Human Capital Management

Pride 2021: 5 Ways to Celebrate in the Workplace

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What is Pride?   

June is Pride Month in several countries around the world, including the United States. This month commemorates the Stonewall Riots, which lasted 6 days in Manhattan in June 1969 as police clashed with LGBTQ+ protesters. Pride celebrations attract millions of participants each year as LGBTQ+ communities and allies honor the queer identity through parades, workshops, parties, picnics, lectures, concerts, and more. Pride is a celebration of identity and a call for tolerance and acceptance, as well as an acknowledgment of the accomplishments of LGBTQ+ individuals throughout history.    

Why should organizations celebrate Pride?   

Although Pride is a major occasion in the LGBTQ+ community, it is not solely a queer holiday. Pride is about togetherness, tolerance, and acceptance- things every workplace should prioritize. For employees to perform at their best, they need to be able to show up to work as their true, whole selves. Organizations that want to create an accepting, inclusive culture must include everyone, regardless of gender or sexual orientation. Pride Month is a great time to acknowledge the achievements of these allies and highlight the diverse voices in your workplace.   

5 Ways to Celebrate   

As many organizations are still working remotely or in a hybrid, Pride 2021 may have to be celebrated virtually or in smaller in-person settings. In any case, below are a few ideas for celebrating in your workplace: 

1. Host training sessions or educational workshops on inclusion

Commitment to Diversity, Equity, and Inclusion starts with self-awareness and education and is then reinforced with communications and accountability. One way to begin the educational process is to bring in an expert to host training programs. These sessions ensure that employees understand the correct terms to use, how to manage pronouns, and what language and behaviors are unacceptable. They can also provide employees the opportunity to learn about the history of the LGBTQ+ community and why this month is important.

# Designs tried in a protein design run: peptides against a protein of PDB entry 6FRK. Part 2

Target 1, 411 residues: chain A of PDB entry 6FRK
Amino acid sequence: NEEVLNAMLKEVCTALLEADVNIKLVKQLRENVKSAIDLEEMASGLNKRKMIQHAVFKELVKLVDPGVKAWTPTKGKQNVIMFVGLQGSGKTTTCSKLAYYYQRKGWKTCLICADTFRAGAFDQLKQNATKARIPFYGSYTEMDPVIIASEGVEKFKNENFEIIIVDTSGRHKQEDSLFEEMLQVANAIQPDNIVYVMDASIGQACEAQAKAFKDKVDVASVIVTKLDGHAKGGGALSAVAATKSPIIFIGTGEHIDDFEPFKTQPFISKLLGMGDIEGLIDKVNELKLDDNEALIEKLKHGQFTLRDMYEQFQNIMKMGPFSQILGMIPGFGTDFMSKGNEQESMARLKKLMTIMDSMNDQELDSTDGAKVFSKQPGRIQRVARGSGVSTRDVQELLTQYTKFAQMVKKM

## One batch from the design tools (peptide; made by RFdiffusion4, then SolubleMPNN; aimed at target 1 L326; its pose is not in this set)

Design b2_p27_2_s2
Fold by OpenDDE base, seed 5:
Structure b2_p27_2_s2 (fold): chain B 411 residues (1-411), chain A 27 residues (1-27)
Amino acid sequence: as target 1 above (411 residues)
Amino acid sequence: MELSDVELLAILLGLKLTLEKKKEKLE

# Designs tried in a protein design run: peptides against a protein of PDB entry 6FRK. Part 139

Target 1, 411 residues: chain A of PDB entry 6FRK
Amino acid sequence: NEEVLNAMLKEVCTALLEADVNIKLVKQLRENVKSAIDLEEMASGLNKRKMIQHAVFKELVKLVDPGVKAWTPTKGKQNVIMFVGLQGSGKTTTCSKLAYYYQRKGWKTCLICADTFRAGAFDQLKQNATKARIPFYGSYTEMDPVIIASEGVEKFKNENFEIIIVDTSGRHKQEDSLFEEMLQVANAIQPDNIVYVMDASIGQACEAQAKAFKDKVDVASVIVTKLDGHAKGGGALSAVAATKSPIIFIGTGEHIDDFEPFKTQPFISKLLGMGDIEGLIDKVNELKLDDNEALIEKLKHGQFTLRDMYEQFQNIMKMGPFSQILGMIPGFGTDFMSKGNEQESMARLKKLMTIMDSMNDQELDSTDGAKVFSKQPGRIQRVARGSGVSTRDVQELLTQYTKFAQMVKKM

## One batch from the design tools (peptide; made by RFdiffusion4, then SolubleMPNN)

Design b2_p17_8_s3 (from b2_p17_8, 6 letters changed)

2. Provide donation or volunteering opportunities

Another way to celebrate is to provide employees the opportunity to be hands-on in their local communities. This can be done through donation-matching programs or providing paid time off for employees to volunteer as part of their benefits packages. Giving employees time to make a difference can reaffirm your commitment to their passions and show you truly care about the cause, not just while employees are on the clock. 

3. Have a virtual watch party or book club

With COVID-19 still present, a virtual watch party is a great way for employees to have fun while staying safe at home. This can be done through a few ways: hosting a streaming session where all employees watch the film together or have them watch the film beforehand and gather to discuss. Similarly, this could be done with a book and have employees share their reactions and takeaways after everyone finishes. Either way, this is a great chance for employees to learn something new in a more relaxed environment.

4. Host a (virtual) happy hour

As we’ve been living in the pandemic for over a year now, many organizations have had a virtual happy hour at some point. To make it more Pride-themed, attendees could play Bingo, trivia games like Kahoot!, or invite guest speakers to share their experiences. If your organization is comfortable doing so, you could host this in person as well.  

5. Create or modify anti-harassment policies

Pride Month may only be one month of the year, but employees need protection year-round. To reduce the impact of implicit bias on your hiring process, evaluate the success of your diversity initiative and improve where necessary. Additionally, ensuring your anti-harassment policy includes language around LGBTQ+ discrimination is a great step towards a more inclusive workspace and and can help employees from marginalized groups and underrepresented communities feel safer at work. Make sure all employees are aware of these policies and handle any conflicts as quickly as possible.   

While Pride Month is about togetherness and inclusion, it is important to respect all team members’ feelings and beliefs. Some employees may choose to opt-out of celebrations, and that’s okay. Instead of forcing employees to attend events they aren’t comfortable with, continue to encourage all employees to treat each other with respect and ensure they follow any mandatory guidelines.   

For more resources on celebrating diversity in your organization, year-round, please fill out the form below to connect with our experts:

Additional Resources: GGBAKazoo HRLGBT Speakers AgencyTeamBuilding, Youth.Gov